I’ve been exposed to a number of difficult marital situations in the last few weeks. I can’t go into the details, but it’s heart-wrenching stuff. There are deep wounds that threaten to sever their relationships… perhaps permanently.
One of the things that can be very difficult is to well communicate what true love looks like, without overstating things. How does one make it clear that there are times of abuse or serial infidelity where separation is absolutely necessary but that doesn’t mean we are excused from our promises to self-less love beyond normal human means? Worse yet, how does one well communicate what the criteria might be to determine when one insists on a separation is acting selfishly or whether it is actually self-less?
This is particularly difficult when the issue of divorce in those difficult cases comes up but the Church rightly says that divorce is not itself grounds for an annulment. How can the Church say it is right to be separated, perhaps for the rest of one’s life including divorce, but at the same time say that there is still a marriage there?
While praying about how to speak about this, a parallel occurred to me that I think is worth pondering. It may not be a complete parallel, but I think it at least helps re-frame the conversation in terms that make sense to most people:
Ask yourself “How would I respond if it was my adult child, instead of my spouse, who was acting this way?”
You see, I think we as parents more naturally get self-less love with our children. We will *always* love our children and they will be our children “until death do us part”. Even if they murder or rape someone… they will still be our children. Even if they cheat on their spouse, your daughter/son-in-law who you’ve come to deeply love, you may be very disappointed in your child, but you will still love them.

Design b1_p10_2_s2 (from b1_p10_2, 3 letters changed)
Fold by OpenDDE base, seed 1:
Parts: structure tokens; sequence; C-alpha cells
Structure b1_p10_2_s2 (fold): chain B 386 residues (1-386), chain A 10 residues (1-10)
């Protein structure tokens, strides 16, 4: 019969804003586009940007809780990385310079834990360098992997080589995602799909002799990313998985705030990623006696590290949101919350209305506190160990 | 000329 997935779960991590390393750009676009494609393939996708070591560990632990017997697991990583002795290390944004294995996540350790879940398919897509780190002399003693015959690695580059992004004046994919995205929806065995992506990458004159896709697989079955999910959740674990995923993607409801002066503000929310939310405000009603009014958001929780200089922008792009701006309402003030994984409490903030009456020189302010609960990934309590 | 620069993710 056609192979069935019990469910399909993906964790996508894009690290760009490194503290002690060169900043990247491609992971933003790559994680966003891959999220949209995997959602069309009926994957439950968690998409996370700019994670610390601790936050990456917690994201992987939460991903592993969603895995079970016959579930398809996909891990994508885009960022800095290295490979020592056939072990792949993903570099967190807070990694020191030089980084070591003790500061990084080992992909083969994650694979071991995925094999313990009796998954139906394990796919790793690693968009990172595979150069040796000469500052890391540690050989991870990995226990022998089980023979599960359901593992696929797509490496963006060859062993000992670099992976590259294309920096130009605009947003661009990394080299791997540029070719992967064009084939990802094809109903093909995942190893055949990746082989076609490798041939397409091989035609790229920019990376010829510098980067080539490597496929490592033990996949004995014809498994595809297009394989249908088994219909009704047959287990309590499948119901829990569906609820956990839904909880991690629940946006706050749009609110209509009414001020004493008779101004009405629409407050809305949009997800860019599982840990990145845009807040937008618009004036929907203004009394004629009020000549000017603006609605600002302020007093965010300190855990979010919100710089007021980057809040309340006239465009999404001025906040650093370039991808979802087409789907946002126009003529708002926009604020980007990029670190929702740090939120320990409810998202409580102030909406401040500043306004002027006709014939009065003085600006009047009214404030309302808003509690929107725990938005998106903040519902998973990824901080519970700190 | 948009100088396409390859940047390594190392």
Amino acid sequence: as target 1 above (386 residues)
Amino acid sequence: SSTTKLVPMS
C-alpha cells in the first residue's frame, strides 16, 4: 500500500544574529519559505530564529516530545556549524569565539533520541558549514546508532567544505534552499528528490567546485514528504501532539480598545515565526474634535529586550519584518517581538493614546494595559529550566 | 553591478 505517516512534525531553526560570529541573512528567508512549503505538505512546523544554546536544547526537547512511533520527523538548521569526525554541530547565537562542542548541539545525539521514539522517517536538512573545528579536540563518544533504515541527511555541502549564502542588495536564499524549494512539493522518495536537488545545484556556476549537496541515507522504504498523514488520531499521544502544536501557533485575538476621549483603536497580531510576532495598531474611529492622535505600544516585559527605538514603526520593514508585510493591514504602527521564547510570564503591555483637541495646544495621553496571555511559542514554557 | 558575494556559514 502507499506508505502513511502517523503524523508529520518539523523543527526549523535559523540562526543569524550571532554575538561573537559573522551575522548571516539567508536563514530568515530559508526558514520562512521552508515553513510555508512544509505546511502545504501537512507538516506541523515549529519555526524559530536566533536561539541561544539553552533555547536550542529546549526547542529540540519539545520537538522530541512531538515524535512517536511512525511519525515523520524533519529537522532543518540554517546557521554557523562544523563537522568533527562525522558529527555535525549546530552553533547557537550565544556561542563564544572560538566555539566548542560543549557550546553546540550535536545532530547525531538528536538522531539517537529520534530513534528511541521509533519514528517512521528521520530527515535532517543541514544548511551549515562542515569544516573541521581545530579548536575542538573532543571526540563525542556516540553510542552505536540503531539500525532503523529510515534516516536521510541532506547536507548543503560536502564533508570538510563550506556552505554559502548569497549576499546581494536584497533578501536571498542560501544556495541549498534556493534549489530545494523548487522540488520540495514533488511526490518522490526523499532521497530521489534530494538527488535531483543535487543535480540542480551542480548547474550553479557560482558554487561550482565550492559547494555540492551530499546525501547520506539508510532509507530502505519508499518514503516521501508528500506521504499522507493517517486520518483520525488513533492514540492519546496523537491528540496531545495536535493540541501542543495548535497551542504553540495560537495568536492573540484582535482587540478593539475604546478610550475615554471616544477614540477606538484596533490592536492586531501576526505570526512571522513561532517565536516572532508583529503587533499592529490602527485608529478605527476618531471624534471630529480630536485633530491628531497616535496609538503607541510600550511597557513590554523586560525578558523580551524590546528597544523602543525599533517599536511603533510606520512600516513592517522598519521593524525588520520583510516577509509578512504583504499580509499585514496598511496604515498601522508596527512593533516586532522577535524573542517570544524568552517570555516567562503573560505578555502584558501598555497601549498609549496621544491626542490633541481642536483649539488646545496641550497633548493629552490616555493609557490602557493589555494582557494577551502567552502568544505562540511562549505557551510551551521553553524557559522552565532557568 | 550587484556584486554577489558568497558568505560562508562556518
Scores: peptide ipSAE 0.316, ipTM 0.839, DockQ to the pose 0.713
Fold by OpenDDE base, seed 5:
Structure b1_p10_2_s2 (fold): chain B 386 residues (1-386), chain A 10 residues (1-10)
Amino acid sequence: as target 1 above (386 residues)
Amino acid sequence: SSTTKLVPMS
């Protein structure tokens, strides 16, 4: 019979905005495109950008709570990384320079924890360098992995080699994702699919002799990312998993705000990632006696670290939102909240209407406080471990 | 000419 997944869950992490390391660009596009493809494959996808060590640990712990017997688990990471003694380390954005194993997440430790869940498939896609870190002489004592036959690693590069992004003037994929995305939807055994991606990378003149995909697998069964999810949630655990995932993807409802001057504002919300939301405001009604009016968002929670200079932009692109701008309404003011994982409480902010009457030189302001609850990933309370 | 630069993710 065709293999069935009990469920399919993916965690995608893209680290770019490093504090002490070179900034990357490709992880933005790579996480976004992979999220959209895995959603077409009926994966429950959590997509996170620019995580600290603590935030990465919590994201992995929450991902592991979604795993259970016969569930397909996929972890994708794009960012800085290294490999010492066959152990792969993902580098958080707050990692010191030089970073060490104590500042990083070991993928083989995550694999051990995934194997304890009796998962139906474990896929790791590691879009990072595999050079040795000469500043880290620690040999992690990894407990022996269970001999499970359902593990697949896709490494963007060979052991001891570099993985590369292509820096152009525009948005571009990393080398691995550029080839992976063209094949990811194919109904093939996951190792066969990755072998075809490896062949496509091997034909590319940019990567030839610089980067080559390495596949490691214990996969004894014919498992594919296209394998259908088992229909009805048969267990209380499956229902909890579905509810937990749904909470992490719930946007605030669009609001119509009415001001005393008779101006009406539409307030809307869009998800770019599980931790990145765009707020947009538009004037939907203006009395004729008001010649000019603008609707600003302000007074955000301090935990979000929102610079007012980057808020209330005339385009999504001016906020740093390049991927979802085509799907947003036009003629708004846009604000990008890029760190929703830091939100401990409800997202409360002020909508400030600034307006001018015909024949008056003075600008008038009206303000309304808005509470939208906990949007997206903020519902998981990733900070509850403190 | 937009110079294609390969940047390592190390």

Even if they get addicted to drugs or become physically abusive, and you have to separate yourself from them for the health of the family (and yourself) and it may be many years before you can have any sense of reconciliation… you will still love them. They will still be your child. Even if you never can see them again because they never repent of their sins and their harmful behavior, you will still love them and they will still be your child. And you will always be hoping and waiting and praying for the day that this comes to an end and you can hold your beloved child in your arms again. And you will do everything in your power to ensure that you won’t do anything to create non-essential barriers to reconciling.
That is self-less love. That is the love we are called to for our spouses. It is a love that is both realistic about the current problems and what must be done, but at the same time is time-less and unbreakable. I think it might be that if we ask ourselves “If my adult child were to do what my spouse has done that has hurt me so badly, how would I respond?” we might just be able to see more clearly the sort of love we are called to for our spouses.